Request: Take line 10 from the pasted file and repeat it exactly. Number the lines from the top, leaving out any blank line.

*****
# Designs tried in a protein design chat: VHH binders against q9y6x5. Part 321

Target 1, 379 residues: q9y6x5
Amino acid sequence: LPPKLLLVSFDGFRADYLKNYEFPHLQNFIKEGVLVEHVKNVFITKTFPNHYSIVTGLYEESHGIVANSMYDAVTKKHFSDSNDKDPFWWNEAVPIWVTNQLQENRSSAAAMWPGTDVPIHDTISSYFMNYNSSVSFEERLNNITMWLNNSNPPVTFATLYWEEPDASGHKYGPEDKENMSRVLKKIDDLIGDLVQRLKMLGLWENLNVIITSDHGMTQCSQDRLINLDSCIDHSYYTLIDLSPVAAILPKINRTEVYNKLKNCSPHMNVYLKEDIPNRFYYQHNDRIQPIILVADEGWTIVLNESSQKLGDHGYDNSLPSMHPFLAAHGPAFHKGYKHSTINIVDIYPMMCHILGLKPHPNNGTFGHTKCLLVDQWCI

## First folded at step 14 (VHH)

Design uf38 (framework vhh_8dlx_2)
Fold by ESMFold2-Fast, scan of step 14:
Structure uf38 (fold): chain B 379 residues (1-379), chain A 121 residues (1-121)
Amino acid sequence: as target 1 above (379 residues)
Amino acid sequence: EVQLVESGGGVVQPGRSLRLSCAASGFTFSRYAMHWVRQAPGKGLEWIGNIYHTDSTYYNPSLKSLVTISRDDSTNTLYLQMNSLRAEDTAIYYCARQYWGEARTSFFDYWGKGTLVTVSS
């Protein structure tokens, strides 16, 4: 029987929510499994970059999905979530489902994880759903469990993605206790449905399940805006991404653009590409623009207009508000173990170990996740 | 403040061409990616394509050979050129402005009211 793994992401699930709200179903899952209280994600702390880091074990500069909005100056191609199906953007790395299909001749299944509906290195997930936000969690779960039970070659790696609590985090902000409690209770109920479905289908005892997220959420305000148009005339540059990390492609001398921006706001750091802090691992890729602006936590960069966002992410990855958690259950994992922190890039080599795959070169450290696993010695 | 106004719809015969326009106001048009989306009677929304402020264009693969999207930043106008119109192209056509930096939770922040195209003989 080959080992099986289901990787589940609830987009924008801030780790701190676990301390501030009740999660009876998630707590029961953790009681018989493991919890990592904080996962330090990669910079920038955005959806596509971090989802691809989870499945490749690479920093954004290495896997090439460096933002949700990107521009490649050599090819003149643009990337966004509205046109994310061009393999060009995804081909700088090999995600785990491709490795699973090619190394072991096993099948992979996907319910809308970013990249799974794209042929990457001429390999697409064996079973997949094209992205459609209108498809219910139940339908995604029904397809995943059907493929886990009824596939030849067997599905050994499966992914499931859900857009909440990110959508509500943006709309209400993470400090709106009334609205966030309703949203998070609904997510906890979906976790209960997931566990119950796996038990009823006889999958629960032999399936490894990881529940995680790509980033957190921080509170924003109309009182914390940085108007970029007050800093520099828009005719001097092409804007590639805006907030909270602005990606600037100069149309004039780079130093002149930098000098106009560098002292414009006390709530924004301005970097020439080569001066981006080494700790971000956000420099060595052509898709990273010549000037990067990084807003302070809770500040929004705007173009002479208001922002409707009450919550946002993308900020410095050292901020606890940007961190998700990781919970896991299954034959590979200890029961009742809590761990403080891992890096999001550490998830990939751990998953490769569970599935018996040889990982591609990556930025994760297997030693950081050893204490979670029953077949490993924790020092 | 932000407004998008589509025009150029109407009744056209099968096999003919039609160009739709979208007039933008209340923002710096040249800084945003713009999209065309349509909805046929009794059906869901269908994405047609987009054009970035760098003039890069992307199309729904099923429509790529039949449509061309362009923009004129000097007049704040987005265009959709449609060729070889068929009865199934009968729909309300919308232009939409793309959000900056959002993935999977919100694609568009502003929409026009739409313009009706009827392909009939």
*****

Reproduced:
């Protein structure tokens, strides 16, 4: 029987929510499994970059999905979530489902994880759903469990993605206790449905399940805006991404653009590409623009207009508000173990170990996740 | 403040061409990616394509050979050129402005009211 793994992401699930709200179903899952209280994600702390880091074990500069909005100056191609199906953007790395299909001749299944509906290195997930936000969690779960039970070659790696609590985090902000409690209770109920479905289908005892997220959420305000148009005339540059990390492609001398921006706001750091802090691992890729602006936590960069966002992410990855958690259950994992922190890039080599795959070169450290696993010695 | 106004719809015969326009106001048009989306009677929304402020264009693969999207930043106008119109192209056509930096939770922040195209003989 080959080992099986289901990787589940609830987009924008801030780790701190676990301390501030009740999660009876998630707590029961953790009681018989493991919890990592904080996962330090990669910079920038955005959806596509971090989802691809989870499945490749690479920093954004290495896997090439460096933002949700990107521009490649050599090819003149643009990337966004509205046109994310061009393999060009995804081909700088090999995600785990491709490795699973090619190394072991096993099948992979996907319910809308970013990249799974794209042929990457001429390999697409064996079973997949094209992205459609209108498809219910139940339908995604029904397809995943059907493929886990009824596939030849067997599905050994499966992914499931859900857009909440990110959508509500943006709309209400993470400090709106009334609205966030309703949203998070609904997510906890979906976790209960997931566990119950796996038990009823006889999958629960032999399936490894990881529940995680790509980033957190921080509170924003109309009182914390940085108007970029007050800093520099828009005719001097092409804007590639805006907030909270602005990606600037100069149309004039780079130093002149930098000098106009560098002292414009006390709530924004301005970097020439080569001066981006080494700790971000956000420099060595052509898709990273010549000037990067990084807003302070809770500040929004705007173009002479208001922002409707009450919550946002993308900020410095050292901020606890940007961190998700990781919970896991299954034959590979200890029961009742809590761990403080891992890096999001550490998830990939751990998953490769569970599935018996040889990982591609990556930025994760297997030693950081050893204490979670029953077949490993924790020092 | 932000407004998008589509025009150029109407009744056209099968096999003919039609160009739709979208007039933008209340923002710096040249800084945003713009999209065309349509909805046929009794059906869901269908994405047609987009054009970035760098003039890069992307199309729904099923429509790529039949449509061309362009923009004129000097007049704040987005265009959709449609060729070889068929009865199934009968729909309300919308232009939409793309959000900056959002993935999977919100694609568009502003929409026009739409313009009706009827392909009939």